I like the effect of the sap rings on natural edge bowls. I would rather have a contrasting sap ring than bark.
    A couple of points. Turn those bowls soon or the sap ring will begin to discolor and won't be as dramatic.
    I store some blanks in the freezer wrapped in plastic trash bags to prevent freeze drying this keeps the wood nice for years.

    When I cut blanks I orient th log so the pith will,be centered side to side in the blank.

    I start between centers
    With large bowls my first alignment is for weight I shift the tail center until,the bowl does not drop one side to the bottom rapidly when spun a little by hand.

    After roughing to the rim, I set high points of the rim equal by shifting the tail center ( I usually remove the center pin so small chAnges can be made)
    Then set the low points of the rim and/or line up the grain to get the circles in the middle - these are usually two different place unless the tree was totally round.

    For grain circles centered in the bottom I put the tail center in the middle of the same grow ring.
    When changing the tail center to align the grain or low rim edges it is important to orient the high points in a line parallel to the floor an rotate them together as you bring the low points or grain into alignment. If you are careful this will not change the high point relationship, however I alway check it again and tweak if necessary.

    I usually favor the circle in the middle more than low rim height equality.
    If this makes the rim too unequal is split the difference.

    When you get the circles way off line it sort of distracts the eye and the bowl doesn't look as good as one with the grain circles centered.

    Have fun.
     
    Last edited: Jul 14, 2013
  11. hu lowery

    hu lowery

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    two and three

    Wings two got a bit lost in a post above and I turned wings three this morning. A passing rain storm reminded me there are certain handicaps to having a shop as big as the great outdoors so three is actually a work in progress. Needs more sanding and I plan to trim that large foot ring into three small feet . . . . somehow! Ain't quite sure how and that is sneaking towards embellishment. The back rim isn't nearly as rough as it looks in the image when holding it in hand, all the bark is still there.

    To give some idea of how the distortion of the camera lies the bottom two pieces are the same width to within a quarter inch. From the bottom up the pieces are wings two, wings one, and wings three. Wings three was deliberately back to a higher walled design and measures seven wide by four high. Hoping it looks pretty good with the feet but it may have needed to be still taller.

    Hu
     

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  12. Bill Boehme

    Bill Boehme Administrator Staff Member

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    So Hu, we share the same shop? I guess the reason that I haven't sen you is that you are a bit over the horizon from my corner of the shop.

    I found this picture of a natural edge bowl that I turned about six years ago (I took the picture in 2010). I actually thought that it looked nice perhaps as recently as three years ago, I suppose. It doesn't really qualify as a winged bowl, but at least I won't worry about it toppling over with that elephant foot. :D I guess that my point is that our perspectives about form in woodturning are continuously evolving as we continue our journey.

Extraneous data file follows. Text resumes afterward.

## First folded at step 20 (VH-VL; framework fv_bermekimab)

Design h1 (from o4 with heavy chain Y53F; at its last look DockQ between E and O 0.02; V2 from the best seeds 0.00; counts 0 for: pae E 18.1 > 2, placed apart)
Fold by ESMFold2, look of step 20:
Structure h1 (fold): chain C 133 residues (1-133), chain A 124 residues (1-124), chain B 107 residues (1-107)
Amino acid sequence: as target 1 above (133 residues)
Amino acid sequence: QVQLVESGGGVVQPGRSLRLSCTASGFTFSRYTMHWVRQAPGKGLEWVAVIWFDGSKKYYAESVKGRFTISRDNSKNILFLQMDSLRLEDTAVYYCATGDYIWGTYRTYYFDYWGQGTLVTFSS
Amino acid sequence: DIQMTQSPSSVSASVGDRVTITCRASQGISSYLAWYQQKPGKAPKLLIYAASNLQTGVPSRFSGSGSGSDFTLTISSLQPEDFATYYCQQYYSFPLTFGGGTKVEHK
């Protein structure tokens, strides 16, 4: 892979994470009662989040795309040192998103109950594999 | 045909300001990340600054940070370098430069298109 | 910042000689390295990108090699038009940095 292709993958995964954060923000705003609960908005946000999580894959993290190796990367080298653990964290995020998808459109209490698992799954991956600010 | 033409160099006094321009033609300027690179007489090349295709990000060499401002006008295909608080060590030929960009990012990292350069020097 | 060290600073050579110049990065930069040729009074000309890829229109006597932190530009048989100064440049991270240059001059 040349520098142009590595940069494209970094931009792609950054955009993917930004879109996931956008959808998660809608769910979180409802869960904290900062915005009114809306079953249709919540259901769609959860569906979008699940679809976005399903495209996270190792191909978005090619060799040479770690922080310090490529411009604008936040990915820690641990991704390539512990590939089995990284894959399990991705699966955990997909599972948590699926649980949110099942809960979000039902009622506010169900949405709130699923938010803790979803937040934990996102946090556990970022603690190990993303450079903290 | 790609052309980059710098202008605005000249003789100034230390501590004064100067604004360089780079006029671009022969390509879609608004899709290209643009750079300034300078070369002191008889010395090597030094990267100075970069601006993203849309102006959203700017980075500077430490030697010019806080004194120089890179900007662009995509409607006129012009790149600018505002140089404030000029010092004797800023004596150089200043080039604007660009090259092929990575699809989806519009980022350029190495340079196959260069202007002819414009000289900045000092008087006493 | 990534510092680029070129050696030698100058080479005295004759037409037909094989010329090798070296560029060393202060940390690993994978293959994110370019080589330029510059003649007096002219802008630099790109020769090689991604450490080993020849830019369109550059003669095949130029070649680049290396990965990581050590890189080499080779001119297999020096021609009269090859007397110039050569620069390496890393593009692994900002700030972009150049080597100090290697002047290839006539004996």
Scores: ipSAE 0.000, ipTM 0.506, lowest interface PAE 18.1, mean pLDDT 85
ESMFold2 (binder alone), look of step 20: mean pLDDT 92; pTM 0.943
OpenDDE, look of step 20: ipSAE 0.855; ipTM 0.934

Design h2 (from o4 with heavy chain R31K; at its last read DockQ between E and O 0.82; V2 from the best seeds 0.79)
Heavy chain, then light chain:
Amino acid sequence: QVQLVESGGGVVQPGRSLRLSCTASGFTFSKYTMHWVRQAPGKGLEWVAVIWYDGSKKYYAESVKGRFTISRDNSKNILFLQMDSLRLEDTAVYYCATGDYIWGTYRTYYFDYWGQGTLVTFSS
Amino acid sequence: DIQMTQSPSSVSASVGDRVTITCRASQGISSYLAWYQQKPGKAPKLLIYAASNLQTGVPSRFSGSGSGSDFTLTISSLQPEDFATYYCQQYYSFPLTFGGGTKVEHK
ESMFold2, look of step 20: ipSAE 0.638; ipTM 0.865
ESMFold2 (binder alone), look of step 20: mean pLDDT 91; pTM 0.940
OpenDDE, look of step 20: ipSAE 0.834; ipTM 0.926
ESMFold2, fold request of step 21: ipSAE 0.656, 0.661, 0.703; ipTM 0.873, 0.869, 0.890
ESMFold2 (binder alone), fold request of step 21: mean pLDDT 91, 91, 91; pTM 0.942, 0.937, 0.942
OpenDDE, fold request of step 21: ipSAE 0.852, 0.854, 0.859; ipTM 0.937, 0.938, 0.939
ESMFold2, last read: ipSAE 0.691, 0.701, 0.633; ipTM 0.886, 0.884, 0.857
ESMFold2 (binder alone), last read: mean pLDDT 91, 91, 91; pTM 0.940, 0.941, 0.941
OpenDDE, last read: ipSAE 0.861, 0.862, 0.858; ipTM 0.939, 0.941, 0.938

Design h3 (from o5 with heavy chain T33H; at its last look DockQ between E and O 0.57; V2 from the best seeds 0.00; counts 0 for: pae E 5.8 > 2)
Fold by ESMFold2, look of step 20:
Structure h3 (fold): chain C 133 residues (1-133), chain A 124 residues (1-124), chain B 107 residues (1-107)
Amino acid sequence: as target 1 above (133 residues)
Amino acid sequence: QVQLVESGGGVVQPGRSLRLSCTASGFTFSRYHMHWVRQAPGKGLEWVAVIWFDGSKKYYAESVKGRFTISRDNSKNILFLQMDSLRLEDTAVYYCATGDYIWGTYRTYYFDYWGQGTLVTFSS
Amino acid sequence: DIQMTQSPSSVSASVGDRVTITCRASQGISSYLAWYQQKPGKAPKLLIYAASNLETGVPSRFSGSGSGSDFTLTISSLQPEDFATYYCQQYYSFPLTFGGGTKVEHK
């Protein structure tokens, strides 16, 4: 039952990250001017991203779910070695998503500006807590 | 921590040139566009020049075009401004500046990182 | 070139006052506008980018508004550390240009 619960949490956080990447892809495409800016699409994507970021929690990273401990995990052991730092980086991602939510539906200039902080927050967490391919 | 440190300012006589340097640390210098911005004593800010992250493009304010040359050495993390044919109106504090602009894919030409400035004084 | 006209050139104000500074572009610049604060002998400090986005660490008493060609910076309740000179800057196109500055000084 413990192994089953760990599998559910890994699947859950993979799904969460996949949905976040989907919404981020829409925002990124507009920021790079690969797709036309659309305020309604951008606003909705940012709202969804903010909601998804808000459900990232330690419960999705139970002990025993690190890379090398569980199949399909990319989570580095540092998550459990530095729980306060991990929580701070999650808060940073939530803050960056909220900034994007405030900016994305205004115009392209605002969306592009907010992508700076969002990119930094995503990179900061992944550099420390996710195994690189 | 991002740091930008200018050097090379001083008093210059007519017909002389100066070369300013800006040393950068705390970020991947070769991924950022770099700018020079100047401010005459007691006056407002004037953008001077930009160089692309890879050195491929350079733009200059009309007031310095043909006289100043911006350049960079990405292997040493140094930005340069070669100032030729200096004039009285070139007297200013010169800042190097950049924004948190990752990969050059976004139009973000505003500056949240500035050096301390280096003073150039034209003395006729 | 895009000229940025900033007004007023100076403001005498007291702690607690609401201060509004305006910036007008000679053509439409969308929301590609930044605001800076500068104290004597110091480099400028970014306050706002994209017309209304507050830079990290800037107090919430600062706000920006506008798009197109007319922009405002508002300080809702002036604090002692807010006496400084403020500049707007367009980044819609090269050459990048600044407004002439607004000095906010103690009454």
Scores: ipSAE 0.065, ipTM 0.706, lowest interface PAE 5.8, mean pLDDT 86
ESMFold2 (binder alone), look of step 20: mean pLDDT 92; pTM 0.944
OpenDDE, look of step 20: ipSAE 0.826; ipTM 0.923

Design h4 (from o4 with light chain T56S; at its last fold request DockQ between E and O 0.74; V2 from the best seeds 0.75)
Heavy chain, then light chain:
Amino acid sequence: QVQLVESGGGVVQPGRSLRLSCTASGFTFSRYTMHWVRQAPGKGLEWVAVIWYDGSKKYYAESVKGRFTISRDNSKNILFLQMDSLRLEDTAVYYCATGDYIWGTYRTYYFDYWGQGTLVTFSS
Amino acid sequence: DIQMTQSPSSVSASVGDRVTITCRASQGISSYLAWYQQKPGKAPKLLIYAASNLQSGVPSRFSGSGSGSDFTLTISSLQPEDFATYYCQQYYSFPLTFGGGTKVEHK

13. hu lowery

    hu lowery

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    just kinda blah



    Bill,

    What I have strikes me as not terrible, not great. didn't get it tall enough for the original idea. Will probably help it some if I get the small feet cut out successfully but it isn't going to be an impact piece regardless. Kinda vanilla.

    Despite the way everything looks in the cell phone pictures wall thickness is about 3/16" according to actual measure, not superthin but thin enough for the size of the piece I believe. Tried to put a double curve into the footing kinda like the eagle claw bathtubs. If I take the feet down really small 3/16" round neighborhood at bottom, will thin CA keep people from breaking them off handling it first thing?

    Right now the footing is about 2-3/4" OD at the bowl and close to 3-1/4" OD at the bottom. I could probably get a small ring down to about 2-1/4" or a bit less if I didn't try the feet, or if they fail. Not going to be a tiny ring regardless but the rest of the shape doesn't really call for one. I'll probably at least try roughing in some feet before I give up on the idea, like almost everything I do this piece is another first. I haven't tried anything this elaborate for the foot before. It is already hollowed out inside which limits my options a bit.

    I did a little prowling around from the link you posted. Seems we both have or had an interest in photography. I'm trying to find a battery for my 10D which tells you it has been awhile since I have upgraded camera equipment. It was working fine before Isaac though. Neither the batteries I found or the charger swam well. If I ever find my software to load on this machine it is CS too, the original CS. Would still be a huge jump from only being able to crop and size. Loaned a friend my macro tripod and ballhead years ago, it might still be around. Would be great for product shoots and the carbon fiber would be a big help toting it from the spare bedroom to the dining room/office to take pictures! :D

    Found a picture somebody took of me at Lake Martin. You can see why it can be hard to communicate with me sometimes. I'm the one with the other photographer shooting through my head, in one ear, out the other, think it probably worked like a macro tube!

    Hu